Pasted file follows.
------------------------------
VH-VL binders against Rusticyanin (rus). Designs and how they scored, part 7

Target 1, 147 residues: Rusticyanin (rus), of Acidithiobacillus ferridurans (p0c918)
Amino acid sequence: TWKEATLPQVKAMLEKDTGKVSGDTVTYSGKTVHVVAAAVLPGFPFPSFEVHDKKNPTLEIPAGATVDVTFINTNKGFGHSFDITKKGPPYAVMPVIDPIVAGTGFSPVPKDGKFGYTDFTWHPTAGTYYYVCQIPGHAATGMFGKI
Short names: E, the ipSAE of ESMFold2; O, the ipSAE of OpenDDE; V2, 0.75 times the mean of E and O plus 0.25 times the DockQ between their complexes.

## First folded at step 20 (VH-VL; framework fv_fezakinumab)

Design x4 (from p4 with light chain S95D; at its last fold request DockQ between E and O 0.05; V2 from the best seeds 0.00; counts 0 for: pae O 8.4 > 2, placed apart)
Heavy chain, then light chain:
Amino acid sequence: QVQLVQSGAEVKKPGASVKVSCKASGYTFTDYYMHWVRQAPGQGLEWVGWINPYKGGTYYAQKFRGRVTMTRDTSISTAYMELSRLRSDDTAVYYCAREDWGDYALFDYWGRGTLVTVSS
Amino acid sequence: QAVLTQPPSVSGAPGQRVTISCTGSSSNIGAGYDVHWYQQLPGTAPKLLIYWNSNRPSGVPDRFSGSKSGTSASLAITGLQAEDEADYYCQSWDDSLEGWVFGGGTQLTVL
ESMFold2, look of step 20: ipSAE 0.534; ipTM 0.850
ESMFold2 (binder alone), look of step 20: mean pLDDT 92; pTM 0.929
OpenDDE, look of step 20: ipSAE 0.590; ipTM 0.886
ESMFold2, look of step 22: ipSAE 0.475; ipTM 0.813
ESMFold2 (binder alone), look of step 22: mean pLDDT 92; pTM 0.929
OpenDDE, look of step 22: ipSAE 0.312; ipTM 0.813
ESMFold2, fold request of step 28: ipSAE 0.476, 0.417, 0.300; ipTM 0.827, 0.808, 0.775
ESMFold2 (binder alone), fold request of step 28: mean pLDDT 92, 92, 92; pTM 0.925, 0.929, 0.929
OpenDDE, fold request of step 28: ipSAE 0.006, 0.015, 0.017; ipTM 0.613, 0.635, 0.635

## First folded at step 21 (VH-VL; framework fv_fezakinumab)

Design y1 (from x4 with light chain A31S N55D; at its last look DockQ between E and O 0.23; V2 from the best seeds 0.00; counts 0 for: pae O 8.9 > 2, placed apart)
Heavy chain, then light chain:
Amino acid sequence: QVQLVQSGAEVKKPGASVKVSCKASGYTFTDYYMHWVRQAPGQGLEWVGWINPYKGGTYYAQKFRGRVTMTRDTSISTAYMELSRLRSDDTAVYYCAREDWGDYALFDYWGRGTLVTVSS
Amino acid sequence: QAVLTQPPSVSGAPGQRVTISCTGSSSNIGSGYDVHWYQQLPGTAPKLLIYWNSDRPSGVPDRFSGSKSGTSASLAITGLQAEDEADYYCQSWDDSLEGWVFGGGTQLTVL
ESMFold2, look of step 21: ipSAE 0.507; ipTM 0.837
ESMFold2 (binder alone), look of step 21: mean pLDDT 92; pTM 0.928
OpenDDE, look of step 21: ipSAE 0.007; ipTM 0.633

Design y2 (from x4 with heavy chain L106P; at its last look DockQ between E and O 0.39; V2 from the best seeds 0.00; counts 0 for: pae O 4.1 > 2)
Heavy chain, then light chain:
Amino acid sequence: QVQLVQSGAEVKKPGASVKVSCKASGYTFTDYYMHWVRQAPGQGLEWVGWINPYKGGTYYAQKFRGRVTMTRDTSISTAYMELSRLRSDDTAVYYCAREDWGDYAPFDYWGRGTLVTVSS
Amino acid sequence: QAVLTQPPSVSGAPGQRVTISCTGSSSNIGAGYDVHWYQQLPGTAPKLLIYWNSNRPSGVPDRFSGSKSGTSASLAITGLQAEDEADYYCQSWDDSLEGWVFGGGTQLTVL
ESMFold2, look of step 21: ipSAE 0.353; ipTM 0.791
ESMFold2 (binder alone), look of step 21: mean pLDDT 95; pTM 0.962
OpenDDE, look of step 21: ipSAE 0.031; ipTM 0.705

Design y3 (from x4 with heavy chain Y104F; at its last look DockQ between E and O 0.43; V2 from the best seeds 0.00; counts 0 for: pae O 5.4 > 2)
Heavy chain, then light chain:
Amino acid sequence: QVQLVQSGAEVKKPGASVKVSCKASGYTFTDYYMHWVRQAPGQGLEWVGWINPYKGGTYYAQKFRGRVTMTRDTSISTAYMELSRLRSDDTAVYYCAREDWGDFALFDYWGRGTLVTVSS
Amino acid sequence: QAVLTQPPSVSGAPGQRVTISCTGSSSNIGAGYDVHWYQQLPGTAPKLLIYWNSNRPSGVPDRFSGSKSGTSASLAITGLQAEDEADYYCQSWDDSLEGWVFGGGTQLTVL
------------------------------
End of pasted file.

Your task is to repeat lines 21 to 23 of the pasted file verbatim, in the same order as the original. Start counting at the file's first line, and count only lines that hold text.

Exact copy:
Heavy chain, then light chain:
Amino acid sequence: QVQLVQSGAEVKKPGASVKVSCKASGYTFTDYYMHWVRQAPGQGLEWVGWINPYKGGTYYAQKFRGRVTMTRDTSISTAYMELSRLRSDDTAVYYCAREDWGDYALFDYWGRGTLVTVSS
Amino acid sequence: QAVLTQPPSVSGAPGQRVTISCTGSSSNIGSGYDVHWYQQLPGTAPKLLIYWNSDRPSGVPDRFSGSKSGTSASLAITGLQAEDEADYYCQSWDDSLEGWVFGGGTQLTVL